German Central Bank Doesn’t Rule Out Gold Revaluation

The comments below are an edited and abridged synopsis of an article by Jan Nieuwenhuijs

The more debt is being accumulated on the balance sheets of European central banks, the more likely they will revalue gold to write off this debt. When the German central bank was asked if it would consider this option it said: “At this stage, we prefer not to speculate about any potential decisions… that might or might not be taken in the future.”

German Central Bank Doesn’t Rule Out Gold Revaluation - BullionBuzz - Nick's Top Six
Rising gold prices on the stock market. 3d illustration.

Government debt-to-GDP levels in many countries are at record highs and no one seems to have a clear strategy to lower the debt burden. Technically, there are six ways to lower government debt to GDP: Economic growth; default; higher taxes; austerity; debt relief; and inflation.

Options 1, 2, 3 and 4 are not viable, which leaves debt relief and inflation. Inflation is elevated and shifts wealth from savers to debtors. Can inflation stay elevated and solve the debt problem without destabilization? When people on lower incomes can’t make ends meet, they tend to revolt. Social instability leads to political instability, which leads to monetary instability, which leads to more social instability.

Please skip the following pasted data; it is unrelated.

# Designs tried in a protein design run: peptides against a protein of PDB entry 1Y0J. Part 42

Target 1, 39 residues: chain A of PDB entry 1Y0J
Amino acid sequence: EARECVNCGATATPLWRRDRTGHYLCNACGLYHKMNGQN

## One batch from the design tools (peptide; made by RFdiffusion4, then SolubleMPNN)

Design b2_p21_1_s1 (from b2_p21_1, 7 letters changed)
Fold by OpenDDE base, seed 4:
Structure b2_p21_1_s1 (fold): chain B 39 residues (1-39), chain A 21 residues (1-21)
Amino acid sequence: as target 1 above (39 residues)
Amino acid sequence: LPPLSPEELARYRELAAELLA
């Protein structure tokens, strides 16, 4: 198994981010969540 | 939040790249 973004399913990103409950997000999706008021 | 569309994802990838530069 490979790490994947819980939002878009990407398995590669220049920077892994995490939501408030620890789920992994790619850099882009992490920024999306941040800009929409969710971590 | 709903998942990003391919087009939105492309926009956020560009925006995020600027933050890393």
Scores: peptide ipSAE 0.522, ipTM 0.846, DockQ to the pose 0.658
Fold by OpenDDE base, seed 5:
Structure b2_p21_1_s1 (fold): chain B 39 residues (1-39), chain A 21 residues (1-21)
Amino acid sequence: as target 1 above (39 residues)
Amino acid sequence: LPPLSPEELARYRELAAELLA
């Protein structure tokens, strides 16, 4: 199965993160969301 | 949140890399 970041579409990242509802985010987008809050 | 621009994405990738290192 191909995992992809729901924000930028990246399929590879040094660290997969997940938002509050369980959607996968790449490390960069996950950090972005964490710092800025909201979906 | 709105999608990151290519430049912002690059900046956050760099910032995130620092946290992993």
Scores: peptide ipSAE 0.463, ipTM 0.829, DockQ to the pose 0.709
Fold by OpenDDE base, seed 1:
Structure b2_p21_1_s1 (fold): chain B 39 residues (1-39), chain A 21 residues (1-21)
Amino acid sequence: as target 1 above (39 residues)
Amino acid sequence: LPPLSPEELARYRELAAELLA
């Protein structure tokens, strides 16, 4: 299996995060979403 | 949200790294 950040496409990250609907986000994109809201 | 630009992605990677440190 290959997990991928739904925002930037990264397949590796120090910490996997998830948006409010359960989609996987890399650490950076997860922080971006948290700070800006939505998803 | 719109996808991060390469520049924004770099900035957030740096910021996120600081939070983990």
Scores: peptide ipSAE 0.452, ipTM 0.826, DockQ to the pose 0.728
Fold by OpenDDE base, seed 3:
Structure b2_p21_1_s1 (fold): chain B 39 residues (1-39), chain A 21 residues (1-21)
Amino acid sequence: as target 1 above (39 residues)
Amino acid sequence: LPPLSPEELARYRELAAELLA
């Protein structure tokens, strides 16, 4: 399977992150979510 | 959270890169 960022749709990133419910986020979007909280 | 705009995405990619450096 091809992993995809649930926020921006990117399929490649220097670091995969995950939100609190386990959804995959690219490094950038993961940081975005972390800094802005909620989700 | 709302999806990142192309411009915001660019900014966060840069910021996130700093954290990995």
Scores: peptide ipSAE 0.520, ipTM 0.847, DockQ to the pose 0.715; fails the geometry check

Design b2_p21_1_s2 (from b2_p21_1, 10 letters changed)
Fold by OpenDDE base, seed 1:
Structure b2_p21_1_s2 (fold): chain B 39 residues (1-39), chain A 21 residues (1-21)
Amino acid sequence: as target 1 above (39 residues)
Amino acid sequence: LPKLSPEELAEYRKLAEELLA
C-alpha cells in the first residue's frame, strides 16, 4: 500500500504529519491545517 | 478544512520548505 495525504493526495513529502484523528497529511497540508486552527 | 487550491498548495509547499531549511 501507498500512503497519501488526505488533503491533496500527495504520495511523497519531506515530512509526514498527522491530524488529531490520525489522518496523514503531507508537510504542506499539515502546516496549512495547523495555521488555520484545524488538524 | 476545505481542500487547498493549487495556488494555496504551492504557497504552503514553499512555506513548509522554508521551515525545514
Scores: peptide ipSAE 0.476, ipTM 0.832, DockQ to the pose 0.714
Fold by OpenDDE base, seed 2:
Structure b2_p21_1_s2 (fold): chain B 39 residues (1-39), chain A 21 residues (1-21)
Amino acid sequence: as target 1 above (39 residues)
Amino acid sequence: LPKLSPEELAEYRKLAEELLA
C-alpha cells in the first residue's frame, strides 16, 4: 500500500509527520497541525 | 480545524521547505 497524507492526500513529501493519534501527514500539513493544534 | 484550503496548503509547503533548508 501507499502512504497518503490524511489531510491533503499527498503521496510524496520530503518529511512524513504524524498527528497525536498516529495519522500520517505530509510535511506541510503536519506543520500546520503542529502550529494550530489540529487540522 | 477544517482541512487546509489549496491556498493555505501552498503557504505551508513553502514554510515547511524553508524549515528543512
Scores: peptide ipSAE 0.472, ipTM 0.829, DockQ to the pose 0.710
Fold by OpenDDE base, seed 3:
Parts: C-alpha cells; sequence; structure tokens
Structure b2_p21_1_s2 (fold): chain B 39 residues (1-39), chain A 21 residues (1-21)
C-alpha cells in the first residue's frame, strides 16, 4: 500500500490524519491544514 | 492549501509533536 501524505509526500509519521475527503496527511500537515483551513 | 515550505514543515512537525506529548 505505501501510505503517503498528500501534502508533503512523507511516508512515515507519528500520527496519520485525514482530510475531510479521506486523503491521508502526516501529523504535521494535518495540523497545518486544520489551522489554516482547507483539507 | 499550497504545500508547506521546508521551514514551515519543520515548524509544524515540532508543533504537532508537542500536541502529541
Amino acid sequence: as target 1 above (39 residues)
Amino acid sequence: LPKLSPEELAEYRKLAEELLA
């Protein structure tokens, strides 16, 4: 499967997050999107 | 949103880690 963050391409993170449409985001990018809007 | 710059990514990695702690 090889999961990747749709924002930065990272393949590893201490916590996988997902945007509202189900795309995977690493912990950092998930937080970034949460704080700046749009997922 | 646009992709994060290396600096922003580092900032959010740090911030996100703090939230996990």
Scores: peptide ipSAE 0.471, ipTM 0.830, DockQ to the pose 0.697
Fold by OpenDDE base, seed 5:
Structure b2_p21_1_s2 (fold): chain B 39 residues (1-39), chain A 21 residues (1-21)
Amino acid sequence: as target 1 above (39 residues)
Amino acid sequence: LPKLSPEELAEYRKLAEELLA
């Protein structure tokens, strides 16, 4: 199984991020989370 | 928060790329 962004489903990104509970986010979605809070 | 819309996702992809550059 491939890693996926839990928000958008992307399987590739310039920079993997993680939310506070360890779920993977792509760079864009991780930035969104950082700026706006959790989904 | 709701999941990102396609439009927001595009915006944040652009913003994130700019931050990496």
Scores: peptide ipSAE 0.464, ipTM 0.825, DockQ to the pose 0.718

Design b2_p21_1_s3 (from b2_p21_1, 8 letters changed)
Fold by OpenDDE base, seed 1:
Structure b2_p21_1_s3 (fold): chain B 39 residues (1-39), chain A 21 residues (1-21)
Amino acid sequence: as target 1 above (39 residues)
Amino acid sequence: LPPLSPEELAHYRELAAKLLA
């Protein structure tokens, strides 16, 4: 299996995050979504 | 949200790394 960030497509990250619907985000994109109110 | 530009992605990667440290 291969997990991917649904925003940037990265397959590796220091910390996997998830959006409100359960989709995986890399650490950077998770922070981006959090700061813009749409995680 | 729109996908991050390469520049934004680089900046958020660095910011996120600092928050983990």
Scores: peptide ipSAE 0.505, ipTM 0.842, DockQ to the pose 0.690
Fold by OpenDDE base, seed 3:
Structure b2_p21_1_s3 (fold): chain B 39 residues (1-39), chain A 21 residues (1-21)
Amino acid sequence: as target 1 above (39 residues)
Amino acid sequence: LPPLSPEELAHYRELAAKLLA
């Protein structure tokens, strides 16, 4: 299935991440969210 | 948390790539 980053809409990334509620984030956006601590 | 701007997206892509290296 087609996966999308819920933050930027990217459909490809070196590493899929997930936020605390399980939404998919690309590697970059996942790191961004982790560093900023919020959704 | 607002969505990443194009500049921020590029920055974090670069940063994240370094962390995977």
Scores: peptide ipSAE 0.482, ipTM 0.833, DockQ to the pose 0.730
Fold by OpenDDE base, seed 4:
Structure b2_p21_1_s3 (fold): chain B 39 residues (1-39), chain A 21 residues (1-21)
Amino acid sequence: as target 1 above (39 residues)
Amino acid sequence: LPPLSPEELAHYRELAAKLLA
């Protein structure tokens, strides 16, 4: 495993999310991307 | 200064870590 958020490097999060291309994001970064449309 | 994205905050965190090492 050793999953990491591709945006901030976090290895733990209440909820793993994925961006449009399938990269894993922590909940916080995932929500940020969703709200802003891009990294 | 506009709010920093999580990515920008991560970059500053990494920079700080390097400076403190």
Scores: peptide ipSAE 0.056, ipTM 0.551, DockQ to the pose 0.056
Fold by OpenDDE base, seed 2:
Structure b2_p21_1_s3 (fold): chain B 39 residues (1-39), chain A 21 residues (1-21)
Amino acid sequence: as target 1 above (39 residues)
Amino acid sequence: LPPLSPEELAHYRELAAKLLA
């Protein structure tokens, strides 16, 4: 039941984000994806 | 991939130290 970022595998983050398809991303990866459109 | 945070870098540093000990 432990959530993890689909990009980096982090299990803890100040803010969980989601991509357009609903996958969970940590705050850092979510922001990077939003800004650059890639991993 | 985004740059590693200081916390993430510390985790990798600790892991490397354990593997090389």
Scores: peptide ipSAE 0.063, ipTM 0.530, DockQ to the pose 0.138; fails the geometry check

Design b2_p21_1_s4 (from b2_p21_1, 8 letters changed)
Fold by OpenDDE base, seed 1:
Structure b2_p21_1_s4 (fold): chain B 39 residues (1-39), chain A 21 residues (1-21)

Nieuwenhuijs discusses revaluing gold to write off bad debt and a new global standard, which would require central banks to set a floor price for gold. If a central bank uses its revaluation account fully, gold ideally doesn’t fall back or the bank will incur unrealized losses. The central bank would need to stabilize the gold price, which is a form of a gold standard.

When it comes to revaluing gold, Europe will likely take the initiative because revaluing gold will damage the US dollar’s status as world reserve currency. The euro is the 2nd-most liquid currency globally, enabling the eurozone to revalue gold, by printing euros and buying gold, without devaluing much against other currencies and commodities.

Still, European central banks would face risks in revaluing gold as they can’t know how much gold to buy, and thus print euros for, at what new price. Countries outside of Europe will also purchase gold, as they too have a debt problem.    

By revaluing gold, bad debt can be written off and the new price will cause the currency in circulation to be sufficiently backed by gold. A reset offering a new international monetary system.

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